Disclosure: All my trip expenses were paid for by The Soyfoods Council. Thoughts and opinions below are my own.
Embarrassingly, it’s been two months since I went on The Soyfoods Council editors’ trip to Iowa but I’ve been wanting to write a worthy post ever since.
I got to spend three days with some super cool bloggers Alex, Jen, Robin, JL, Jenna and Jan, along with our “soy hostesses”, Linda and Jantina. I learned so much about the resourceful soybean from farmers, researchers, chefs, professors and local Iowans.
Just some of the trip highlights:
Interacting with soybean farmers. In my previous life, I worked for the dairy council and one of the things I miss the most is working for farmers. We got to visit AJ & Kellie Blair’s farm – a young couple and fifth generation farmers whose passion for the future of farming was inspirational.
Bonus: I got to drive a tractor.
Making tofu in the kitchen labs at Iowa State University. We got to experiment with different flavors – basil, chives, jalapeno and even chocolate. We all agreed this should be the next wave in packaged tofu – flavored tofu options!
Spending the evening at Better Homes & Gardens headquarters. We toured the iconic magazine’s test kitchens and enjoyed a delectable array of soy dishes while listening to Nancy Wall Hopkins, Senior Deputy Editor, speak of current food and cooking trends (seeds & nuts, entertaining at home and baking from scratch – all hot topics!)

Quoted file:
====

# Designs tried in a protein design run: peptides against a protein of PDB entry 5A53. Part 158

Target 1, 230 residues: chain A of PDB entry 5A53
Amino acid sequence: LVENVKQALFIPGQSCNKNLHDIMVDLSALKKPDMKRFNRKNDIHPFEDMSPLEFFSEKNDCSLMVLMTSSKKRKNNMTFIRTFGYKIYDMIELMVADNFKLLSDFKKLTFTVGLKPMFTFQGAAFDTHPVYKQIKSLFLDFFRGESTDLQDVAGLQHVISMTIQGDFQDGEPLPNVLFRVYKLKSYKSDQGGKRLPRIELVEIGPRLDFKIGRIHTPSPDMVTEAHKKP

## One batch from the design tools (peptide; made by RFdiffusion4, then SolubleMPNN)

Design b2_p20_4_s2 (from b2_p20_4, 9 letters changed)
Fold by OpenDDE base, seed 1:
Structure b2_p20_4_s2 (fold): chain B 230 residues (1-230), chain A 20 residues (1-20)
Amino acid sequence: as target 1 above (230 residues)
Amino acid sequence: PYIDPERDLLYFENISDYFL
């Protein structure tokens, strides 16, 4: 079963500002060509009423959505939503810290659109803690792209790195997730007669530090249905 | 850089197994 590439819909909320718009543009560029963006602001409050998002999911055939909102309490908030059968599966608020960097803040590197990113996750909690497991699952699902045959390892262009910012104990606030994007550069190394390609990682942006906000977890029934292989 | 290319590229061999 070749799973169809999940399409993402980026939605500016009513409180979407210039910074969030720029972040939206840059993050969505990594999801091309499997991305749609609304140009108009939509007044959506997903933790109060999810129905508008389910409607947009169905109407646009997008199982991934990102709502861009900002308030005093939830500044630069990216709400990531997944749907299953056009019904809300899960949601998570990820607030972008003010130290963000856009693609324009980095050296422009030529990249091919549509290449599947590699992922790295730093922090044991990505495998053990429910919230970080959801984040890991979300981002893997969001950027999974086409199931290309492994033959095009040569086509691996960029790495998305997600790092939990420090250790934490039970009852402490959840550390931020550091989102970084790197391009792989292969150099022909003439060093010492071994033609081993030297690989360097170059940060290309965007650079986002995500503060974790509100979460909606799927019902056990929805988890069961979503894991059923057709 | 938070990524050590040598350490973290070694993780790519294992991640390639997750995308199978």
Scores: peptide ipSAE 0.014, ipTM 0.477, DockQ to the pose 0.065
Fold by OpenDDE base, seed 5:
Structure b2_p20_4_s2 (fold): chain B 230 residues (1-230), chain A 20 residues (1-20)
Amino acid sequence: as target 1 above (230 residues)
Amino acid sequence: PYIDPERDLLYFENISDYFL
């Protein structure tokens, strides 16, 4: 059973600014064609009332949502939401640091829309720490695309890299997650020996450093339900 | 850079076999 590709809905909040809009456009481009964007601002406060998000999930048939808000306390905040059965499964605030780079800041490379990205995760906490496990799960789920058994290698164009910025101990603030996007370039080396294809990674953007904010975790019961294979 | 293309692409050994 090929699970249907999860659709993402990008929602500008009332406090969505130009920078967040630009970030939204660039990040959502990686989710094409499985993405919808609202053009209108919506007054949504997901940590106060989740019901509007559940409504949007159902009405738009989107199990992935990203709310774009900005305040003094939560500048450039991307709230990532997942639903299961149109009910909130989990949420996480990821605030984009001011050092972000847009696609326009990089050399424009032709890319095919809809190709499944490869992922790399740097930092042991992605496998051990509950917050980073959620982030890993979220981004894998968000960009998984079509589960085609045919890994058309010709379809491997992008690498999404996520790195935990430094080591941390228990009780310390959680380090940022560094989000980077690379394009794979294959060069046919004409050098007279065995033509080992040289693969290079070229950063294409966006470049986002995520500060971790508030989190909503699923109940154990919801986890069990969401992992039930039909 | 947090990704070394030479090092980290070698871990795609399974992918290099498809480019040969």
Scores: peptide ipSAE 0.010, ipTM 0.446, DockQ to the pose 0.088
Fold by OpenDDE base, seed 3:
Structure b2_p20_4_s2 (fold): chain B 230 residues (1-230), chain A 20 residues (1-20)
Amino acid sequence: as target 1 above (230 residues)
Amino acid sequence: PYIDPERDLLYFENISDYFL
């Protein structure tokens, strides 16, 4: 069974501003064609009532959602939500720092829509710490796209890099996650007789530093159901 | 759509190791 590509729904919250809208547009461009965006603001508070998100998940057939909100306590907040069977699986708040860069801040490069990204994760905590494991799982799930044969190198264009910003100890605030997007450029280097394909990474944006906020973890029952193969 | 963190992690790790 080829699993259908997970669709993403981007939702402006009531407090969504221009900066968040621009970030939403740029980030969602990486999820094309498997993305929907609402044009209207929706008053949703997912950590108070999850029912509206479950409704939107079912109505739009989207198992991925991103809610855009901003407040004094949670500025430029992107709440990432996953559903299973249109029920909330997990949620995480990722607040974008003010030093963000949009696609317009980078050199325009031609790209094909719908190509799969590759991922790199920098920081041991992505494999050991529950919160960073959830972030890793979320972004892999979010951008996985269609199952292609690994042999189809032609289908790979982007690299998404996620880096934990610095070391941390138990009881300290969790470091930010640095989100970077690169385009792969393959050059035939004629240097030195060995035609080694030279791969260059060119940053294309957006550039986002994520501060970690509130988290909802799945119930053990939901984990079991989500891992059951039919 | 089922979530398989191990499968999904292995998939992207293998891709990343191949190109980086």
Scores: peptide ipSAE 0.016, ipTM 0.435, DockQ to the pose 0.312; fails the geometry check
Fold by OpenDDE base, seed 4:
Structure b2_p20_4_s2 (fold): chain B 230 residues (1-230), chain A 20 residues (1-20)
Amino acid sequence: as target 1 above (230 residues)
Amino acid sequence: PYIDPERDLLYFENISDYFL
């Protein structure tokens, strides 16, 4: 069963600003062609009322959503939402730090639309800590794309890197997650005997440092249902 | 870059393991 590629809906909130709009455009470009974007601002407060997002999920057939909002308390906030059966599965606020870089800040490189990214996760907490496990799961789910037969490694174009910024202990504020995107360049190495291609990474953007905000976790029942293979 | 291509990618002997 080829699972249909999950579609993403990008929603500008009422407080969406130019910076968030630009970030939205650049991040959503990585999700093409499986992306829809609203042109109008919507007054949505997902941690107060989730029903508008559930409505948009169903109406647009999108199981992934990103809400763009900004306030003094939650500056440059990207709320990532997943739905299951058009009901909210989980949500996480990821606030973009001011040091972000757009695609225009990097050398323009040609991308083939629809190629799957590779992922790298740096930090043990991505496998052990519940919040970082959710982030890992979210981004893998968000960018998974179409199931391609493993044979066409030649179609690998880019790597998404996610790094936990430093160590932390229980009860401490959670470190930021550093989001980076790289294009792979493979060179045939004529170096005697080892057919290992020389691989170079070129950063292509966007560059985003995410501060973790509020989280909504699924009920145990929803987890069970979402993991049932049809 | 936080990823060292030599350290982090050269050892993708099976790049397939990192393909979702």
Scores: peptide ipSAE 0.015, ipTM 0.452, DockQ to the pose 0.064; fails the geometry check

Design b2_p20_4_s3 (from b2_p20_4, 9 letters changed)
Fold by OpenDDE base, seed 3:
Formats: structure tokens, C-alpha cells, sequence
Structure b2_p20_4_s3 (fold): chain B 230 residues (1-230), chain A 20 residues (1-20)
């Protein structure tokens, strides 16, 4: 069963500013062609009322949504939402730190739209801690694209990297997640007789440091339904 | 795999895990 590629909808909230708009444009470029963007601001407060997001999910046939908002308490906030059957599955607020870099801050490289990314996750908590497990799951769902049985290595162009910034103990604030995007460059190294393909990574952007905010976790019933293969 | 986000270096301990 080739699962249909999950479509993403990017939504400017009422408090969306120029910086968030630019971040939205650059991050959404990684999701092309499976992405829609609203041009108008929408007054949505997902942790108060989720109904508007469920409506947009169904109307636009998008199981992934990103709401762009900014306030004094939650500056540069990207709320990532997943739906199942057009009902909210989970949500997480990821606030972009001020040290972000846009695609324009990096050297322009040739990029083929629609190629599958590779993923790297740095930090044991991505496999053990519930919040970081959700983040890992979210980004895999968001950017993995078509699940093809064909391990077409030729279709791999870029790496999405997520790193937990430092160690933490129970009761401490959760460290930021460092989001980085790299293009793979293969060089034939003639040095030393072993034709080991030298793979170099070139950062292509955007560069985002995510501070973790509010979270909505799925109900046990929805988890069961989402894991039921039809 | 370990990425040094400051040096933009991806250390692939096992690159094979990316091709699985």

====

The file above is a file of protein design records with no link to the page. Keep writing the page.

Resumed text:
Visiting Gateway Market & Cafe (picture a local Dean & Delucca type store – swoon) and a cooking demo by chef partner, George Formaro. He whipped up a Faux “Sausage” Gravy with Biscuits using textured soy protein (some call it TVP with the V = vegetable) and I gotta say, it was fantastic.
Visiting the World Food Prize headquarters in Des Moines. I had never heard of the World Food Prize but similar in scope to the Nobel Prize, this award is specific to those who advance human development by improving the quality, quantity or availability of food in the world. Learning about the history of the award and the foundation’s mission of promoting global food security was humbling.
Getting to know the Soybean Council’s fantastic interns and Iowa State students. Two of them, Lauren & Celia, helped create and edit all the recipes in this new online soy cookbook. More recently, they won the People’s Choice Award at the Iowa State Fair with this tasty and creamy Basil Lime Dressing using silken tofu. I made it over the weekend for guests – it was delicious over a simple bed of greens with oranges and pecans. Next I want to try it over grilled romaine.
Admittedly, I’ve never cooked with much soy besides edamame until the ‘Do You Tofu?’ Recipe ReDux challenge last year when I made a Grilled Tofu BLT Sandwich and was blown away by all the fantastic ways ReDuxers used tofu in recipes (check out all the ReDuxers’ tofu recipes.) Silken tofu is like magic – it can be whipped into puddings, dips, soups and dressings for a protein boost.
Now, to be honest, I prefer the taste of dairy milk, cheese and yogurt, but I really like the idea of adding other soy foods to my eating routine as an additional plant-based protein source.
A few things on my list of soy “to dos” in the kitchen:
- Use TVP in chili and try to recreate that sausage gravy
- Add edamame to hummus and guacamole
- Experiment with soy flour
- Do something with pumpkin and silken tofu for fall!
Do you cook with soyfoods (tofu, TVP, tempeh, edamame, soy flour, etc.)? What’s your favorite way to enjoy soy?